A student competes in Cybersecurity Awareness Week. Photo: Romain Lefabregue/AFP/Getty Images

More organizations are able to detect breaches on their own, according to CrowdStrike data released Tuesday.

Details: The company's data shows that 75% of incident response customers discovered breaches on their own, as opposed to, say, being alerted by researchers that their data is for sale on the dark web. That's up from 68% last year.

Why it matters: Discovering a breach on its own means that a company can reduce the dwell time of an attacker — the amount of time a hacker can cause damage in a system or steal files.

That's still not perfect: "It's better, but we still see an average 80 days of dwell time," said CrowdStrike CSO and president of service Shawn Henry.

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Hollywood's international game of chicken

Illustration: Eniola Odetunde/Axios

If all goes to plan, Christopher Nolan's thrice-delayed "Tenet" will be the first blockbuster to receive a proper worldwide theatrical release amid the coronavirus pandemic at the end of this month.

Why it matters: It'll be playing a $200 million game of chicken, hoping to prove that people across the globe are still willing to trek to theaters to see a splashy new movie.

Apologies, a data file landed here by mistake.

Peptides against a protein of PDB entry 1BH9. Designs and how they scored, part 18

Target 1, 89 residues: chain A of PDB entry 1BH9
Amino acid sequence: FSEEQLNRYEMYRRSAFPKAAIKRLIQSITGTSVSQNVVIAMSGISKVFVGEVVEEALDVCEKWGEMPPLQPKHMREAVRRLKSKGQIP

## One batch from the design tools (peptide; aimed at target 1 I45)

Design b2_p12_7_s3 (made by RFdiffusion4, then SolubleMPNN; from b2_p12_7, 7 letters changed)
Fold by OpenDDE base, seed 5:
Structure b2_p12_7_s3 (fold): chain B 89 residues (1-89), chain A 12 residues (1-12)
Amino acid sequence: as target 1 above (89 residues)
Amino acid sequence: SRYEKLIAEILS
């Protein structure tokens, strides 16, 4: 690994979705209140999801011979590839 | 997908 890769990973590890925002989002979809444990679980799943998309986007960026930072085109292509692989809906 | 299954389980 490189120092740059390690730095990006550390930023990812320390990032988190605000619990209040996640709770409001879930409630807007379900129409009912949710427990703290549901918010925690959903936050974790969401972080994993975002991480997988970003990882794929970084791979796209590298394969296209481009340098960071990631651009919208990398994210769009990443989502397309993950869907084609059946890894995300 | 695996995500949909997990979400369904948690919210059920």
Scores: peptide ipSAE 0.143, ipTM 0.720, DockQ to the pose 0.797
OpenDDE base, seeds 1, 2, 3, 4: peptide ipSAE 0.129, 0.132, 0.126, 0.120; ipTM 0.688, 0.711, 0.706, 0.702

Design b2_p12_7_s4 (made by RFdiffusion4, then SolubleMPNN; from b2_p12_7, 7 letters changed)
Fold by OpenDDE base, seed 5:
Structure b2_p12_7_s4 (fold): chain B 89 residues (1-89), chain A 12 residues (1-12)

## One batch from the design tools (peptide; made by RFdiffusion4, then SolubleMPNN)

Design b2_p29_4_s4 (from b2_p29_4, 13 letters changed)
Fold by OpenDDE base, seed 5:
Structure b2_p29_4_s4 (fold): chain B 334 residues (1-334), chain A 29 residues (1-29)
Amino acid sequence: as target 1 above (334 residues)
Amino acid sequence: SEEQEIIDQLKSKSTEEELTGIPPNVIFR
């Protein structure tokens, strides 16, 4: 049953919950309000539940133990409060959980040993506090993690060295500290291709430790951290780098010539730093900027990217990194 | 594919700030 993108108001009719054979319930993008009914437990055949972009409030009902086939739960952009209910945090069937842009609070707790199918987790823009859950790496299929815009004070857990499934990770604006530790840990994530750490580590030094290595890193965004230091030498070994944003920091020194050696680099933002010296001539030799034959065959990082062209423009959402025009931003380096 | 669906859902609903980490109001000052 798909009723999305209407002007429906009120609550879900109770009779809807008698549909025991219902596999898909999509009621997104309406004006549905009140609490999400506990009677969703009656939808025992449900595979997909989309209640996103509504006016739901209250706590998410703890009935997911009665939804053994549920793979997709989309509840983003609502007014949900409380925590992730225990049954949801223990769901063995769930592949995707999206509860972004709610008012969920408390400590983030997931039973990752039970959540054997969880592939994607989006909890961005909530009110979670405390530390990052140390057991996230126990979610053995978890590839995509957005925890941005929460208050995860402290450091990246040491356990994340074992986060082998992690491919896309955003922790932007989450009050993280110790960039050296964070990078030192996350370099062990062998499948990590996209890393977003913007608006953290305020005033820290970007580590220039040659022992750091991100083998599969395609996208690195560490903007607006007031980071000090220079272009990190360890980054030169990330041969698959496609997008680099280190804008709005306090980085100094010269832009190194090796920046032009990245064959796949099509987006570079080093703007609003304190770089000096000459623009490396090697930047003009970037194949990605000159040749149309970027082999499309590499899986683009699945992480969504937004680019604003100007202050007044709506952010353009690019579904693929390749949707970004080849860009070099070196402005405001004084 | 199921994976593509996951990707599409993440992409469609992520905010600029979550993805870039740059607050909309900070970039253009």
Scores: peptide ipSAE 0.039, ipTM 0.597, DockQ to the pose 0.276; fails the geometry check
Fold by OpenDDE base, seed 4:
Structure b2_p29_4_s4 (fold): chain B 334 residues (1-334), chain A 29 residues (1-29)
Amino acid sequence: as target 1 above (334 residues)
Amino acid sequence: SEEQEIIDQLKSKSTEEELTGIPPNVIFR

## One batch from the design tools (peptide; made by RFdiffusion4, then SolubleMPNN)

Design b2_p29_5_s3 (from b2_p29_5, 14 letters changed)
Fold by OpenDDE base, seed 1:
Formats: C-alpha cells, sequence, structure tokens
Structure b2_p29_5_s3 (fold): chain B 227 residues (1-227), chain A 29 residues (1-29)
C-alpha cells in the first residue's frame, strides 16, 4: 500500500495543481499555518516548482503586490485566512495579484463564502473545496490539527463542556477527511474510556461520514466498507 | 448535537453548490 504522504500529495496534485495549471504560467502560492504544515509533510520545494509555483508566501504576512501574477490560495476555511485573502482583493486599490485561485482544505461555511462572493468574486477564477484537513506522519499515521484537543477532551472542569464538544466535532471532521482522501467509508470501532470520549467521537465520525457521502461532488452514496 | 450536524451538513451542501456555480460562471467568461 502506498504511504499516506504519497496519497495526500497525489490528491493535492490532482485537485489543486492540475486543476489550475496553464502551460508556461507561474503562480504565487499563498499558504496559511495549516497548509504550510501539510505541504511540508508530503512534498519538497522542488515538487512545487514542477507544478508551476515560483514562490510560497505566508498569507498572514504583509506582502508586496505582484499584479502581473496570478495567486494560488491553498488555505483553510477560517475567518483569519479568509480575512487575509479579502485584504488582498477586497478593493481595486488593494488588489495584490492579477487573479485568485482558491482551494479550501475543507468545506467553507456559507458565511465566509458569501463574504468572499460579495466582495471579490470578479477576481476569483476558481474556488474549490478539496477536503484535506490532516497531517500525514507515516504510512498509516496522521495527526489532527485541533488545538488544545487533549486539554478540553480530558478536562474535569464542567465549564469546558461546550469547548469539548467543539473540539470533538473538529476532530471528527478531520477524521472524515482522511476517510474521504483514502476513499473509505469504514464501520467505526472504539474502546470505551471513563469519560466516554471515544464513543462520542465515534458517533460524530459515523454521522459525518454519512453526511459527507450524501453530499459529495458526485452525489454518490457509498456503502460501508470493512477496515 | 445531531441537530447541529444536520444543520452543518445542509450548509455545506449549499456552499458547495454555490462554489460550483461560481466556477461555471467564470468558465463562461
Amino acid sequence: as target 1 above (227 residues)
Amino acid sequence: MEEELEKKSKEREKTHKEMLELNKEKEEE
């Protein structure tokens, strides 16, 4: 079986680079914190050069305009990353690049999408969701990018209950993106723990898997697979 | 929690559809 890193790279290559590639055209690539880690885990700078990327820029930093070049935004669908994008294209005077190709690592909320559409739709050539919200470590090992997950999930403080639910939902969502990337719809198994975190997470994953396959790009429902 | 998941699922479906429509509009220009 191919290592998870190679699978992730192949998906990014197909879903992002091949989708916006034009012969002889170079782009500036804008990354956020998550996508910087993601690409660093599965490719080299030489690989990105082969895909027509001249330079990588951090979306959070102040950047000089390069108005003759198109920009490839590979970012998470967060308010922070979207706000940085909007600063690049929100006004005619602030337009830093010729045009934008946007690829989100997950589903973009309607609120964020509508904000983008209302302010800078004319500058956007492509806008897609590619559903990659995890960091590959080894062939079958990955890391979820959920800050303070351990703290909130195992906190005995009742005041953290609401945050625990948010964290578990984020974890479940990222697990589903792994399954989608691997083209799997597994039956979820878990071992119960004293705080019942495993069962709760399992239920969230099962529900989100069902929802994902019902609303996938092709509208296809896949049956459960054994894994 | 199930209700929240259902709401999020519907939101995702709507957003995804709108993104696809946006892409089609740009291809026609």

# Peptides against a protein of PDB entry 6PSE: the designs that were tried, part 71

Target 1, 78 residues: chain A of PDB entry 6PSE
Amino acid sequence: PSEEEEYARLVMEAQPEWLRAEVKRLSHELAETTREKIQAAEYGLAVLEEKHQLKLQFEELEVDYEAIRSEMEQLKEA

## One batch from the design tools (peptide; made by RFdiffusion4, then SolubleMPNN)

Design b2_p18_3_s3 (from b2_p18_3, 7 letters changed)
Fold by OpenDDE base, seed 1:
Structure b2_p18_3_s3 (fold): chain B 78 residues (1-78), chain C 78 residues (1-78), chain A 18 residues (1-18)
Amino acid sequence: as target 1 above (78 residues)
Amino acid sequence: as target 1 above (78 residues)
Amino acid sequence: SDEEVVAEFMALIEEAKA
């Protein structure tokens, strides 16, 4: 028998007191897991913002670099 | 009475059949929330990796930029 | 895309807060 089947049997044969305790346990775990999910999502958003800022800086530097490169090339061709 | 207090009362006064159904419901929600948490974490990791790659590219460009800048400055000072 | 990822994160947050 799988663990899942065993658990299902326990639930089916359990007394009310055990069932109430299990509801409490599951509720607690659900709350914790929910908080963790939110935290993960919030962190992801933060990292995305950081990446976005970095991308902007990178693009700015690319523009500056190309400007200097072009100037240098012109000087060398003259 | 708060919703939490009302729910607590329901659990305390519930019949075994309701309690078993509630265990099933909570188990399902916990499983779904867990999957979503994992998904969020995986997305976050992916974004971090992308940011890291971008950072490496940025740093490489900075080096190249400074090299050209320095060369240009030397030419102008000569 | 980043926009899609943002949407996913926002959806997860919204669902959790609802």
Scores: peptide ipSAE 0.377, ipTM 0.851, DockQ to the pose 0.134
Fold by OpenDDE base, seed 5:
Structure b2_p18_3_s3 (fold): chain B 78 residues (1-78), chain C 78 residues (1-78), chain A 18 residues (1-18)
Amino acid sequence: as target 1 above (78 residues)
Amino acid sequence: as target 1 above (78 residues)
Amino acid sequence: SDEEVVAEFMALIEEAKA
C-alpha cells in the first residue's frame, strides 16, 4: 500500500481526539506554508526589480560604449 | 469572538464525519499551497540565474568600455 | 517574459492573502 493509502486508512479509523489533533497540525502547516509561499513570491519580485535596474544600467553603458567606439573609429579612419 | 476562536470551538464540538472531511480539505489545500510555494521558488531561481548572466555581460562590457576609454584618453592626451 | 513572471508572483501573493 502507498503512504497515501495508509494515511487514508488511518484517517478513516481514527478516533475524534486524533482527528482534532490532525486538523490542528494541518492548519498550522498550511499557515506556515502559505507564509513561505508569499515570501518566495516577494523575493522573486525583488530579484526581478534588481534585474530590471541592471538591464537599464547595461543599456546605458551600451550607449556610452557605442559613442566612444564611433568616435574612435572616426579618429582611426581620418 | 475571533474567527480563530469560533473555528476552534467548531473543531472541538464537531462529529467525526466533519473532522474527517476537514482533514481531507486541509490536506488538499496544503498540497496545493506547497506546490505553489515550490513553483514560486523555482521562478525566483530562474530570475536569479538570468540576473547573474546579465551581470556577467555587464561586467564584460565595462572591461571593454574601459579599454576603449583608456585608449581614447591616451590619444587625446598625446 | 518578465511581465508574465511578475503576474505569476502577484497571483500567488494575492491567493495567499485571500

Updated 16 mins ago - Politics & Policy

Coronavirus dashboard

Illustration: Sarah Grillo/Axios

  1. Global: Total confirmed cases as of 5:30 p.m. ET: 18,160,139 — Total deaths: 690,724 — Total recoveries — 10,755,137Map.
  2. U.S.: Total confirmed cases as of 5:30 p.m. ET: 4,698,244 — Total deaths: 155,191 — Total recoveries: 1,468,689 — Total tests: 56,812,162Map.
  3. Politics: White House will require staff to undergo randomized coronavirus testing — Pelosi says Birx "enabled" Trump on misinformation.
  4. Business: Virtual school is another setback for retail — The pandemic hasn't hampered health care.
  5. Sports: 13 members of St. Louis Cardinals test positive, prompting MLB to cancel Tigers series — Former FDA chief says MLB outbreaks should be warning sign for schools.
2 hours ago - Sports

13 members of St. Louis Cardinals test positive for coronavirus

Photo: Hannah Foslien/Getty Images

Seven players and six staff members from the St. Louis Cardinals have tested positive for the coronavirus over the past week, prompting the MLB to postpone the team's upcoming four-game series against the Detroit Tigers.

Why it matters: Seven consecutive Cardinals games have now been canceled after St. Louis became the second team to report a significant coronavirus outbreak, just two weeks into the season.